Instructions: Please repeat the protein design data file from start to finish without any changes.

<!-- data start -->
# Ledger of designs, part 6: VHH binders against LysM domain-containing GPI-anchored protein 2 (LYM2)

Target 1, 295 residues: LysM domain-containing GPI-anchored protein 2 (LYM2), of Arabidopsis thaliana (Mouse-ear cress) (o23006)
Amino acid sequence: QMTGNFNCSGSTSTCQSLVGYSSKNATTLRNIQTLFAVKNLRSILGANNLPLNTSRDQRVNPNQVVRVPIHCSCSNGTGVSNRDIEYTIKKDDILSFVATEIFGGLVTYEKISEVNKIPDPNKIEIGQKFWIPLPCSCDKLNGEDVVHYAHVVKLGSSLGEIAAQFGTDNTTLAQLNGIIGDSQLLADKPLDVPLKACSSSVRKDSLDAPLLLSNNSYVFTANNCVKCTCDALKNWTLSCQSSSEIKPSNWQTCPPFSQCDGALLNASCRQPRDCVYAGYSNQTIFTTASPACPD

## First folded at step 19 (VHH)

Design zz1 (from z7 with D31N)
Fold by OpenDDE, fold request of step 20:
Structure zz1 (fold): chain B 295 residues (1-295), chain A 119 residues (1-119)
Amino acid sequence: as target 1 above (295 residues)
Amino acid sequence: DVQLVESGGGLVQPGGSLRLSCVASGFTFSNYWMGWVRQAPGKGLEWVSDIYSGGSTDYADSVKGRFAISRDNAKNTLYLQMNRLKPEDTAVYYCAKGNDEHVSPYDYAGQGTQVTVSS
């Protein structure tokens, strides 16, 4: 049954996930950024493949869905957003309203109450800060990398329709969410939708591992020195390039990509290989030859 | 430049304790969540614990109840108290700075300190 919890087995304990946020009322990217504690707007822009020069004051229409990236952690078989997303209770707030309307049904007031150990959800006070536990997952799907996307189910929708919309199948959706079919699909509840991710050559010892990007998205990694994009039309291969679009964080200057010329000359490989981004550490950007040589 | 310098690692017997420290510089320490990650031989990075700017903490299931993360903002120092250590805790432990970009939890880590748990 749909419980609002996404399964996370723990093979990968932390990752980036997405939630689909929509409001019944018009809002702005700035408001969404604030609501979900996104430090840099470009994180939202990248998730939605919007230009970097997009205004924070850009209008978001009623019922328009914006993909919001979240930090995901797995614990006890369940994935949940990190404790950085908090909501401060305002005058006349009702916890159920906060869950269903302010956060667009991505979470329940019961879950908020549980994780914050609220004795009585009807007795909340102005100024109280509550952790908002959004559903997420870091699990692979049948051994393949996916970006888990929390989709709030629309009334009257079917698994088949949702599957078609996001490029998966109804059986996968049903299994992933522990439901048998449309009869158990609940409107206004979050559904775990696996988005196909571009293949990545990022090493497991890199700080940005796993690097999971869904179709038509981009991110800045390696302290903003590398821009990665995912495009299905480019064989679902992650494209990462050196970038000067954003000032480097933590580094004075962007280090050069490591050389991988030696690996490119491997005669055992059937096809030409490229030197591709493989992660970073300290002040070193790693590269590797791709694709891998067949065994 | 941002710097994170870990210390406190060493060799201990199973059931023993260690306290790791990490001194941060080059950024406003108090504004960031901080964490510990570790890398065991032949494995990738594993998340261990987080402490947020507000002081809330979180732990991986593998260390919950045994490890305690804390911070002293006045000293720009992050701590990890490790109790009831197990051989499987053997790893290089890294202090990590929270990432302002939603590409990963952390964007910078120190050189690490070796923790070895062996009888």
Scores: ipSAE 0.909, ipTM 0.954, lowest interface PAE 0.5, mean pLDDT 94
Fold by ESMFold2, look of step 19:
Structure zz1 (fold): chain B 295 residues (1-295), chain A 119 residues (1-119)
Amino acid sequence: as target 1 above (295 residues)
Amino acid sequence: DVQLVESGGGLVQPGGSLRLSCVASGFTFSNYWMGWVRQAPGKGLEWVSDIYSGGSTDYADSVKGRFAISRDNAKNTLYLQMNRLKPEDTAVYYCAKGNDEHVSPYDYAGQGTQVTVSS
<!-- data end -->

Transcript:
# Ledger of designs, part 6: VHH binders against LysM domain-containing GPI-anchored protein 2 (LYM2)

Target 1, 295 residues: LysM domain-containing GPI-anchored protein 2 (LYM2), of Arabidopsis thaliana (Mouse-ear cress) (o23006)
Amino acid sequence: QMTGNFNCSGSTSTCQSLVGYSSKNATTLRNIQTLFAVKNLRSILGANNLPLNTSRDQRVNPNQVVRVPIHCSCSNGTGVSNRDIEYTIKKDDILSFVATEIFGGLVTYEKISEVNKIPDPNKIEIGQKFWIPLPCSCDKLNGEDVVHYAHVVKLGSSLGEIAAQFGTDNTTLAQLNGIIGDSQLLADKPLDVPLKACSSSVRKDSLDAPLLLSNNSYVFTANNCVKCTCDALKNWTLSCQSSSEIKPSNWQTCPPFSQCDGALLNASCRQPRDCVYAGYSNQTIFTTASPACPD

## First folded at step 19 (VHH)

Design zz1 (from z7 with D31N)
Fold by OpenDDE, fold request of step 20:
Structure zz1 (fold): chain B 295 residues (1-295), chain A 119 residues (1-119)
Amino acid sequence: as target 1 above (295 residues)
Amino acid sequence: DVQLVESGGGLVQPGGSLRLSCVASGFTFSNYWMGWVRQAPGKGLEWVSDIYSGGSTDYADSVKGRFAISRDNAKNTLYLQMNRLKPEDTAVYYCAKGNDEHVSPYDYAGQGTQVTVSS
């Protein structure tokens, strides 16, 4: 049954996930950024493949869905957003309203109450800060990398329709969410939708591992020195390039990509290989030859 | 430049304790969540614990109840108290700075300190 919890087995304990946020009322990217504690707007822009020069004051229409990236952690078989997303209770707030309307049904007031150990959800006070536990997952799907996307189910929708919309199948959706079919699909509840991710050559010892990007998205990694994009039309291969679009964080200057010329000359490989981004550490950007040589 | 310098690692017997420290510089320490990650031989990075700017903490299931993360903002120092250590805790432990970009939890880590748990 749909419980609002996404399964996370723990093979990968932390990752980036997405939630689909929509409001019944018009809002702005700035408001969404604030609501979900996104430090840099470009994180939202990248998730939605919007230009970097997009205004924070850009209008978001009623019922328009914006993909919001979240930090995901797995614990006890369940994935949940990190404790950085908090909501401060305002005058006349009702916890159920906060869950269903302010956060667009991505979470329940019961879950908020549980994780914050609220004795009585009807007795909340102005100024109280509550952790908002959004559903997420870091699990692979049948051994393949996916970006888990929390989709709030629309009334009257079917698994088949949702599957078609996001490029998966109804059986996968049903299994992933522990439901048998449309009869158990609940409107206004979050559904775990696996988005196909571009293949990545990022090493497991890199700080940005796993690097999971869904179709038509981009991110800045390696302290903003590398821009990665995912495009299905480019064989679902992650494209990462050196970038000067954003000032480097933590580094004075962007280090050069490591050389991988030696690996490119491997005669055992059937096809030409490229030197591709493989992660970073300290002040070193790693590269590797791709694709891998067949065994 | 941002710097994170870990210390406190060493060799201990199973059931023993260690306290790791990490001194941060080059950024406003108090504004960031901080964490510990570790890398065991032949494995990738594993998340261990987080402490947020507000002081809330979180732990991986593998260390919950045994490890305690804390911070002293006045000293720009992050701590990890490790109790009831197990051989499987053997790893290089890294202090990590929270990432302002939603590409990963952390964007910078120190050189690490070796923790070895062996009888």
Scores: ipSAE 0.909, ipTM 0.954, lowest interface PAE 0.5, mean pLDDT 94
Fold by ESMFold2, look of step 19:
Structure zz1 (fold): chain B 295 residues (1-295), chain A 119 residues (1-119)
Amino acid sequence: as target 1 above (295 residues)
Amino acid sequence: DVQLVESGGGLVQPGGSLRLSCVASGFTFSNYWMGWVRQAPGKGLEWVSDIYSGGSTDYADSVKGRFAISRDNAKNTLYLQMNRLKPEDTAVYYCAKGNDEHVSPYDYAGQGTQVTVSS